The 237-page hardcover book published in 2012 is peppered with color photos and divided into four main parts: Understanding Superfoods, Creating a Superfood Kitchen, Recipes, and Extras. Morris beings by defines superfoods as nutrient rich and beneficial for health and well-being. The idea behind her book, she explains, is to combine flavors and textures in a nutrient rich way toward a "collection of some very super parts." She goes on to list and define the ingredients of the superfood kitchen and their nutritional benefits. Morris, a natural-food chef, advocates whole plant-based foods and superfoods.
The Dynamite Fudge has become a favorite dessert
Cacao, she explains, is one of the most antioxidant-rich foods. It also offers "useful quantities" of iron and calcium as well as phytochemicals and amino acids that aid in elevating mood brain chemistry. It tastes like strong chocolate without the sweetness, she goes on to say, and improves when served with mesquite powder, carob, dates or ingredients with caramel flavors to soften the bitter edge.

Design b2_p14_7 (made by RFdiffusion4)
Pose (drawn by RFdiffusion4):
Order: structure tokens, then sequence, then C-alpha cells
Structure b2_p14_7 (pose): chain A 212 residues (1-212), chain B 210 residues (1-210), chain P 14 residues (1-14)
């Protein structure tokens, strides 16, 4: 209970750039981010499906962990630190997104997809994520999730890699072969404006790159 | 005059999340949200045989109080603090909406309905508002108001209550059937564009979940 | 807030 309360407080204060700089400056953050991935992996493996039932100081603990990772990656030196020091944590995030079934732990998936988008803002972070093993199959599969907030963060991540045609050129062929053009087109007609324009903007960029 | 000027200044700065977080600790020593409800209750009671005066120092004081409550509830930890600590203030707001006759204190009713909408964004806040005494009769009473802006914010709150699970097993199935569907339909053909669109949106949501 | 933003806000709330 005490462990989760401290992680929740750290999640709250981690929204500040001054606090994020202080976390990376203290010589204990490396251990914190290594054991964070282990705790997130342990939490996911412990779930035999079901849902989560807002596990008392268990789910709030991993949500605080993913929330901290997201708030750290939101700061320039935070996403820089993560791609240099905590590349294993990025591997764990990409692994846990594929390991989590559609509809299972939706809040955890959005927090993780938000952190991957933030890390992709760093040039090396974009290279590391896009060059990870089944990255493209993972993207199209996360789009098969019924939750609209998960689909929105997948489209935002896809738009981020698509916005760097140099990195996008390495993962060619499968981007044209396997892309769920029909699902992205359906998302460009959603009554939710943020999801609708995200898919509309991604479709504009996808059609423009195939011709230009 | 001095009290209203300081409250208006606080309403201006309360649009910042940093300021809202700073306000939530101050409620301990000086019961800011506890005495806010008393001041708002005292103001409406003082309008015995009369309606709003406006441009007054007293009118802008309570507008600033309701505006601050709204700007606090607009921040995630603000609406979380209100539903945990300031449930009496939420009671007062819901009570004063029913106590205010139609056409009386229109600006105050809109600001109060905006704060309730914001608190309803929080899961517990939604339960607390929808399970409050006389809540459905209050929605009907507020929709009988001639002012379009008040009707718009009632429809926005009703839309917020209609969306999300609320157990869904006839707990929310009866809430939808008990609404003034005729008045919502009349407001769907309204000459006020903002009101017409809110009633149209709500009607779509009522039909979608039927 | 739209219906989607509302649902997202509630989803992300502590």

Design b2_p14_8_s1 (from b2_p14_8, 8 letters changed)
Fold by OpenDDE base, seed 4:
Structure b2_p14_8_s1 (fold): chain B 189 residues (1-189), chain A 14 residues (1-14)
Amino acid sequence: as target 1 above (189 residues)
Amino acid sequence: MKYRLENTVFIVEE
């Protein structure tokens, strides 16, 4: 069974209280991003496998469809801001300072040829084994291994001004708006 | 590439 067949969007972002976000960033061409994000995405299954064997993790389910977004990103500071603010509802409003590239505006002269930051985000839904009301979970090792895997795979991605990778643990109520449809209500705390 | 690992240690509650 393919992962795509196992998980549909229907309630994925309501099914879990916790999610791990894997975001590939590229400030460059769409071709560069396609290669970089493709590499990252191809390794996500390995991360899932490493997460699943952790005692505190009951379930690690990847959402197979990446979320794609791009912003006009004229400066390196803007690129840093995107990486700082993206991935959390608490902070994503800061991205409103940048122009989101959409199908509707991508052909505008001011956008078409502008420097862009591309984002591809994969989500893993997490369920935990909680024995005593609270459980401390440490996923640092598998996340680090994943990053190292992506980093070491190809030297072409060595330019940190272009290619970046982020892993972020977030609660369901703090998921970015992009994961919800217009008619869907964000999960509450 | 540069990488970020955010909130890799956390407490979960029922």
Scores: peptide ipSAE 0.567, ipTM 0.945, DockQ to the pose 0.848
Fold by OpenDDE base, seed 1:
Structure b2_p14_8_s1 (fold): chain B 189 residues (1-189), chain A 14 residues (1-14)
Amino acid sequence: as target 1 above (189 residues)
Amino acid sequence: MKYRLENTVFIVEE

She says maca is a root from the Peruvian Andes, and that Inca warriors relied on it for stamina and strength in battle. As an adaptogen, she says, the plant food may counter the different stresses of the body. It provides energy and combats fatigue, according to the book, without stimulating. It also offers sixty phytonutrients including sterols believed to help block cholesterol.
We often have kale crisps in between meals
To date we have tried four recipes: Chocolate Energy Bar from the Breakfast section, BBQ Sweet Potato Fries from the Sides section, Cheesy Kale Crisps from the Snacks section, and Dynamite Fudge from the Sweets section. On more than one occasion we adjusted the recipe to the ingredients we could find or to our preferences. For example, we left out the chili powder and cayenne pepper powder in the fries recipe.
The first time, we tried the fudge we substituted the maqui powder with additional quantities of the other ingredients in the recipe because we had been unable to find the maqui powder in our area. Eventually we received the maqui powder in the mail and made another batch of the fudge. We liked both fudge types, with and without the maqui.
Julie Morris, author, Superfood Kitchen
The recipes we have tried have become regulars in our dietary rotation. We keep energy bars and fudge in the refrigerator and make fresh sweet potato fries and kale crisps the day we eat them. As time allows we plan on sampling additional recipes.